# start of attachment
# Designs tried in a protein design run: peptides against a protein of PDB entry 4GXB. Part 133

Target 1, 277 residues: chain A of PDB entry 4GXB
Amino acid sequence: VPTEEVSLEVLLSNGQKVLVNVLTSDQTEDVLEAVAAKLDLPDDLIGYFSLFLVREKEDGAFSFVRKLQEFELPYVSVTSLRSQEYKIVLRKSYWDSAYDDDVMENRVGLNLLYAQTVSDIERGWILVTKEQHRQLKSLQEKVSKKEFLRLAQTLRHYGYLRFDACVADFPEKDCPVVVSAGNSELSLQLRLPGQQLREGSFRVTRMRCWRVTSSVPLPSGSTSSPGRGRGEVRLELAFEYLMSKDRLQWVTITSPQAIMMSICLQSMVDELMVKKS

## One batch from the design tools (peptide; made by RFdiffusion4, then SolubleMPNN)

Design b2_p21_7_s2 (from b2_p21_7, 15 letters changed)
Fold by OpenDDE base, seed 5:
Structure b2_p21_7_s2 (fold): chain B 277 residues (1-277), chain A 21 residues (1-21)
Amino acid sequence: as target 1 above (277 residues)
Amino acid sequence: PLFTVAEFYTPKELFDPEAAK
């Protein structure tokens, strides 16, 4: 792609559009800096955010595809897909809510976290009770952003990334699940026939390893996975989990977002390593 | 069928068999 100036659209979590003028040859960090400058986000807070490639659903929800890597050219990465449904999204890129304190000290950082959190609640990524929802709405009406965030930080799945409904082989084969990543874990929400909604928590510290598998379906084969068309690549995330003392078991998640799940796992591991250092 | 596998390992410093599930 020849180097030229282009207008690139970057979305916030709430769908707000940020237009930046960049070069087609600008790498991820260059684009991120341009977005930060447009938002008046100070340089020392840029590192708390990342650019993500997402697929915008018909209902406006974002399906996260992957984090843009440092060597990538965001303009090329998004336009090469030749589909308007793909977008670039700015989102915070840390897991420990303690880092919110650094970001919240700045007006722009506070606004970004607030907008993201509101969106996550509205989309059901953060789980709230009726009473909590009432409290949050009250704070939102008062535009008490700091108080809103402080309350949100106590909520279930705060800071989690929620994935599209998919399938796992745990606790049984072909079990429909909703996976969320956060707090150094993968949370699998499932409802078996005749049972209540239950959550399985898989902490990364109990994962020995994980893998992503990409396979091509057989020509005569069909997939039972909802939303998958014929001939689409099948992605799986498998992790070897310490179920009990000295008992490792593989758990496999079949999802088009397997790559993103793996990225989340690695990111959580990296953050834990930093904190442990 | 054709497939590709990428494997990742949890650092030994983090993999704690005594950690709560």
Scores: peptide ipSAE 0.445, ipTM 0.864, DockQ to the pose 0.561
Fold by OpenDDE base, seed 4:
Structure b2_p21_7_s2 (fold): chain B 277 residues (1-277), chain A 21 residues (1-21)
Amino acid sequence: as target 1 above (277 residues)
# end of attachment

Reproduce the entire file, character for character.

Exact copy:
# Designs tried in a protein design run: peptides against a protein of PDB entry 4GXB. Part 133

Target 1, 277 residues: chain A of PDB entry 4GXB
Amino acid sequence: VPTEEVSLEVLLSNGQKVLVNVLTSDQTEDVLEAVAAKLDLPDDLIGYFSLFLVREKEDGAFSFVRKLQEFELPYVSVTSLRSQEYKIVLRKSYWDSAYDDDVMENRVGLNLLYAQTVSDIERGWILVTKEQHRQLKSLQEKVSKKEFLRLAQTLRHYGYLRFDACVADFPEKDCPVVVSAGNSELSLQLRLPGQQLREGSFRVTRMRCWRVTSSVPLPSGSTSSPGRGRGEVRLELAFEYLMSKDRLQWVTITSPQAIMMSICLQSMVDELMVKKS

## One batch from the design tools (peptide; made by RFdiffusion4, then SolubleMPNN)

Design b2_p21_7_s2 (from b2_p21_7, 15 letters changed)
Fold by OpenDDE base, seed 5:
Structure b2_p21_7_s2 (fold): chain B 277 residues (1-277), chain A 21 residues (1-21)
Amino acid sequence: as target 1 above (277 residues)
Amino acid sequence: PLFTVAEFYTPKELFDPEAAK
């Protein structure tokens, strides 16, 4: 792609559009800096955010595809897909809510976290009770952003990334699940026939390893996975989990977002390593 | 069928068999 100036659209979590003028040859960090400058986000807070490639659903929800890597050219990465449904999204890129304190000290950082959190609640990524929802709405009406965030930080799945409904082989084969990543874990929400909604928590510290598998379906084969068309690549995330003392078991998640799940796992591991250092 | 596998390992410093599930 020849180097030229282009207008690139970057979305916030709430769908707000940020237009930046960049070069087609600008790498991820260059684009991120341009977005930060447009938002008046100070340089020392840029590192708390990342650019993500997402697929915008018909209902406006974002399906996260992957984090843009440092060597990538965001303009090329998004336009090469030749589909308007793909977008670039700015989102915070840390897991420990303690880092919110650094970001919240700045007006722009506070606004970004607030907008993201509101969106996550509205989309059901953060789980709230009726009473909590009432409290949050009250704070939102008062535009008490700091108080809103402080309350949100106590909520279930705060800071989690929620994935599209998919399938796992745990606790049984072909079990429909909703996976969320956060707090150094993968949370699998499932409802078996005749049972209540239950959550399985898989902490990364109990994962020995994980893998992503990409396979091509057989020509005569069909997939039972909802939303998958014929001939689409099948992605799986498998992790070897310490179920009990000295008992490792593989758990496999079949999802088009397997790559993103793996990225989340690695990111959580990296953050834990930093904190442990 | 054709497939590709990428494997990742949890650092030994983090993999704690005594950690709560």
Scores: peptide ipSAE 0.445, ipTM 0.864, DockQ to the pose 0.561
Fold by OpenDDE base, seed 4:
Structure b2_p21_7_s2 (fold): chain B 277 residues (1-277), chain A 21 residues (1-21)
Amino acid sequence: as target 1 above (277 residues)